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Leave those walls alone: Integrated security to stop graffiti

Keeping a better eye on your campus could save your school some serious money, time, and keep your school looking great.

These days, it’s a rare education professional who hasn’t had firsthand experience with the issue of graffiti in Australian schools.

Some estimates put the national cost of graffiti and other forms of vandalism at close to $3 billion per year (1). Depending on the surface area, type of graffiti painting and material involved, organisations will typically spend between $50 and $100 a square metre erasing this unwanted ‘artwork’, by Airtasker’s reckoning (2).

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Those finite funds could undoubtedly be better spent on a myriad of other essential tasks and projects, from upgrading toilet facilities to keeping the garden beds tidy.

Paint over the problem – or prevent it from occurring?

For most school leaders, removal is their chief priority once graffiti is detected. Leaving it sit for an extended period tends to embolden other artists, making the problem exponentially worse over time. That’s why getting it off quickly makes sound sense.

But, as always, prevention is better than cure. Over time, it can be much cheaper too, often by an order of magnitude. Hence, proactive types tend to look for ways to make their blank walls less attractive – by roughening their surfaces, for example, or applying dark coloured paint that’s harder to discolour. Vegetation, in the form of prickly hedges or climbing vines, can also send spray can wielding students searching for ‘canvases’ that are easier to access.

Catching the culprits on candid camera

The knowledge that their activities are subject to surveillance from the moment they step onto the school grounds can also be a highly effective deterrent, for students and members of the public alike.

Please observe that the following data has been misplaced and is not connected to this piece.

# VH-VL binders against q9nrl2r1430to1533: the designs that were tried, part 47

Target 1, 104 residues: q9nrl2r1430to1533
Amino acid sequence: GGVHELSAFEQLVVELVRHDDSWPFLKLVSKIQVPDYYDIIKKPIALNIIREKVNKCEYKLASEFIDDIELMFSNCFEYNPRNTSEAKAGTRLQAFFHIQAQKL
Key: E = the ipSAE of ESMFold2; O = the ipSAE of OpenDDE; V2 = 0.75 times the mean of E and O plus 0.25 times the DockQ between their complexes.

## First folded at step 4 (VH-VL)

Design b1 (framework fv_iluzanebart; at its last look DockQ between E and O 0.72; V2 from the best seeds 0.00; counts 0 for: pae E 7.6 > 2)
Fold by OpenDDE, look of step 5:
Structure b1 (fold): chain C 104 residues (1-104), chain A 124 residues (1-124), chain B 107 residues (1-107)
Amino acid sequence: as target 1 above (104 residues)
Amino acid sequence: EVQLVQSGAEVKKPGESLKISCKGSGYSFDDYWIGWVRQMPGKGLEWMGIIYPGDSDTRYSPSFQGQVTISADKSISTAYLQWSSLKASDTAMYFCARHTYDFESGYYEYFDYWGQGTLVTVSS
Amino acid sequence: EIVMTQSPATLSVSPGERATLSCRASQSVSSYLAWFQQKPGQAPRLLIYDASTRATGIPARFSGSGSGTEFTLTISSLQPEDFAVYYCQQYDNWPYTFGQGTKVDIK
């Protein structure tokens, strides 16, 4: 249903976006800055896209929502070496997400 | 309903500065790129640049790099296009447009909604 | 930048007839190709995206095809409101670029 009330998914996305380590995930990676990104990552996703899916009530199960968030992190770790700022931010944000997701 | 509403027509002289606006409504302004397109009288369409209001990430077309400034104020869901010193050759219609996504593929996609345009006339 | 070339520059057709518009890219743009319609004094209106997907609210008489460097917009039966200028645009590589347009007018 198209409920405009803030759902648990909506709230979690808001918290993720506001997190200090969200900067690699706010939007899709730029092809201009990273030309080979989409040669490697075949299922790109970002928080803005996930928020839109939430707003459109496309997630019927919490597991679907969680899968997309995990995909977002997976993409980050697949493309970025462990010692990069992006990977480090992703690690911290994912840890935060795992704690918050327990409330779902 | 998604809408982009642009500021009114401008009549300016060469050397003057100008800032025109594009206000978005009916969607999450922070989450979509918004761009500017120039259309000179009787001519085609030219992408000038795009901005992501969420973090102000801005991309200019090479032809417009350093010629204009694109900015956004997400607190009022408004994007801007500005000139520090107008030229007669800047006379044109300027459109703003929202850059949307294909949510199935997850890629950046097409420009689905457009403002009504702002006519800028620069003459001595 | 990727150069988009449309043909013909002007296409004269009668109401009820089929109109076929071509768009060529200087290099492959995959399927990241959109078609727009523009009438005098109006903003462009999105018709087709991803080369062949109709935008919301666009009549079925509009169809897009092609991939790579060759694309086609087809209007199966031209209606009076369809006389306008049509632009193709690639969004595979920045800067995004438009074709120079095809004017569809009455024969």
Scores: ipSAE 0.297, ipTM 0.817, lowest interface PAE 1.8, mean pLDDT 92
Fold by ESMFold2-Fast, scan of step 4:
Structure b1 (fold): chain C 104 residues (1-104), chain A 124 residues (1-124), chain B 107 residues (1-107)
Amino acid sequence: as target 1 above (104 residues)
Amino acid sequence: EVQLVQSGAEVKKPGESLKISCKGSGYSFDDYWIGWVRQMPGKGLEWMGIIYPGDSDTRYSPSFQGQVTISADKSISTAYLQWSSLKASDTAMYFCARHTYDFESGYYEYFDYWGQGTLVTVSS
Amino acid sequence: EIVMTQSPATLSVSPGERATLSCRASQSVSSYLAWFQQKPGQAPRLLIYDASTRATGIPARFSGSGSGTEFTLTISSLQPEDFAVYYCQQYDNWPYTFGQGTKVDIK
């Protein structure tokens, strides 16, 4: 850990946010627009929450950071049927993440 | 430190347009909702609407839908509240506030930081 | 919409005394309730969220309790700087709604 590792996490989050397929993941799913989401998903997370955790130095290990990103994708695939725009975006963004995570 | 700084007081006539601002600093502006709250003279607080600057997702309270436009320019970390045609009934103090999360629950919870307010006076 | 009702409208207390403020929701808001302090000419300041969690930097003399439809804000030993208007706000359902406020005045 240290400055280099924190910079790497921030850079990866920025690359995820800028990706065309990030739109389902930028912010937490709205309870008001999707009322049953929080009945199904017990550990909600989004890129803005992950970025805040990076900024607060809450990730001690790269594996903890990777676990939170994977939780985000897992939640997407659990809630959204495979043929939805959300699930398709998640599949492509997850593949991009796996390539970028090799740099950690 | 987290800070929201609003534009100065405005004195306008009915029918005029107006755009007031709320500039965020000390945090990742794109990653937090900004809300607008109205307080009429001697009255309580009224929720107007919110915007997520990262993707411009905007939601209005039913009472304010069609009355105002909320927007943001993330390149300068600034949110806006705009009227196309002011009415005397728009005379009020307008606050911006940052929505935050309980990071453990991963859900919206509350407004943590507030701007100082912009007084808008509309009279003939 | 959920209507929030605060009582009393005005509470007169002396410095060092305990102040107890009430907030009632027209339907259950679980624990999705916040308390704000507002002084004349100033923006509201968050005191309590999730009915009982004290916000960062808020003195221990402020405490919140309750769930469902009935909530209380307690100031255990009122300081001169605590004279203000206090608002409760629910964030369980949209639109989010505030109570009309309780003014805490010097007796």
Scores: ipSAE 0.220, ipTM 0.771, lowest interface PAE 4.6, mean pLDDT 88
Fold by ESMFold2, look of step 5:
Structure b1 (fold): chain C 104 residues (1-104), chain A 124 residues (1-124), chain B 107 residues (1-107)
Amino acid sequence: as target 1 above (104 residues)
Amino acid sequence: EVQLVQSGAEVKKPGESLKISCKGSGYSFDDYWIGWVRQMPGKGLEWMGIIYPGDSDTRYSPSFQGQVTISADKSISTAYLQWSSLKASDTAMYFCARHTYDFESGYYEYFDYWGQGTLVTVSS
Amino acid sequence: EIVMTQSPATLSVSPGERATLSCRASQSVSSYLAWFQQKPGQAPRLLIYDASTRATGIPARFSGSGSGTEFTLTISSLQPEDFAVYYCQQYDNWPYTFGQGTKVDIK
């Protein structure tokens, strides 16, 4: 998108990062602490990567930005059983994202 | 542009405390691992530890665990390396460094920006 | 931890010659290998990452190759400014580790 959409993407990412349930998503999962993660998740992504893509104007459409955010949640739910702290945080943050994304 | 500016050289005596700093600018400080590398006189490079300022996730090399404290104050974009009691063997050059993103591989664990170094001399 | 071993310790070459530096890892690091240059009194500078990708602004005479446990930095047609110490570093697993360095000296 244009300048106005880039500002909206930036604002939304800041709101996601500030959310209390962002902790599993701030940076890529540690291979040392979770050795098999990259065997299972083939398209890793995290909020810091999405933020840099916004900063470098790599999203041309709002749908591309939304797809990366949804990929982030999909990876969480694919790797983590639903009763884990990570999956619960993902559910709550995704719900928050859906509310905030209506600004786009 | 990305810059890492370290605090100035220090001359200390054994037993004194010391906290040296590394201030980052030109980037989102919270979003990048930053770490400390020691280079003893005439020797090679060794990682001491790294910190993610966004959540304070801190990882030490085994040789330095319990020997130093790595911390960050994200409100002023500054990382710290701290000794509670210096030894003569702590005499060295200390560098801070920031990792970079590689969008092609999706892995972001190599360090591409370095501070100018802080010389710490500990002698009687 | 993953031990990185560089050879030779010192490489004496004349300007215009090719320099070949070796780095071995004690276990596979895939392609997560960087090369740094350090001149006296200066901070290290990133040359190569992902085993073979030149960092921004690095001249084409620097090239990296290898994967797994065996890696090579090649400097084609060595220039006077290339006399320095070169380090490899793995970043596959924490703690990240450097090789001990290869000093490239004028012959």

It’s possible that there is already a security camera or several installed in key locations around the grounds, but how effectively they’re doing the job is open to debate. Unless the school has invested heavily in suitably positioned devices, it’s likely there will be gaps in the coverage. And, if utilising legacy technology, finding incriminating evidence among the footage could well entail hours of scrolling for your admin or ICT team.

It’s also unlikely to be able to monitor multiple buildings or zones simultaneously and in real time.

graffiti
© burnstuff2003, Adobe Stock

Tools to make the task easy

Implement a unified security platform that can easily connect multiple devices and add-ons and makes identifying the culprits simpler. In this context, the term ‘unified’ refers to the fact that all physical security activities, functions, and data flow into a single platform.

Having this technology in place will enable the campus to obtain a complete picture of everything that goes on at facility campus, while school is in session and after hours.

Monitoring and securing the premises will become easier and more efficient and so will responding quickly to unfolding incidents, such as opportunistic graffiti. Choose a platform with sophisticated video search and summary capabilities and the school can visually scan through hours of footage, identify scene changes in seconds and instigate swifter action against interlopers.

Getting better value from your maintenance budget

In the present day, Australia’s cohort of school leaders and administrators are required to make their funding stretch a dozen different ways. Reducing your outlay on graffiti cleanup is a great way to make room in your maintenance budget for more constructive spending. Implementing a unified security platform can help you wipe away the problem for good and an investment in this area is likely to prove a smart move.

This article was written by George Moawad, Country Manager for ANZ at Genetec.

 

School News

School News is not affiliated with any government agency, body or political party. We are an independently owned, family-operated magazine.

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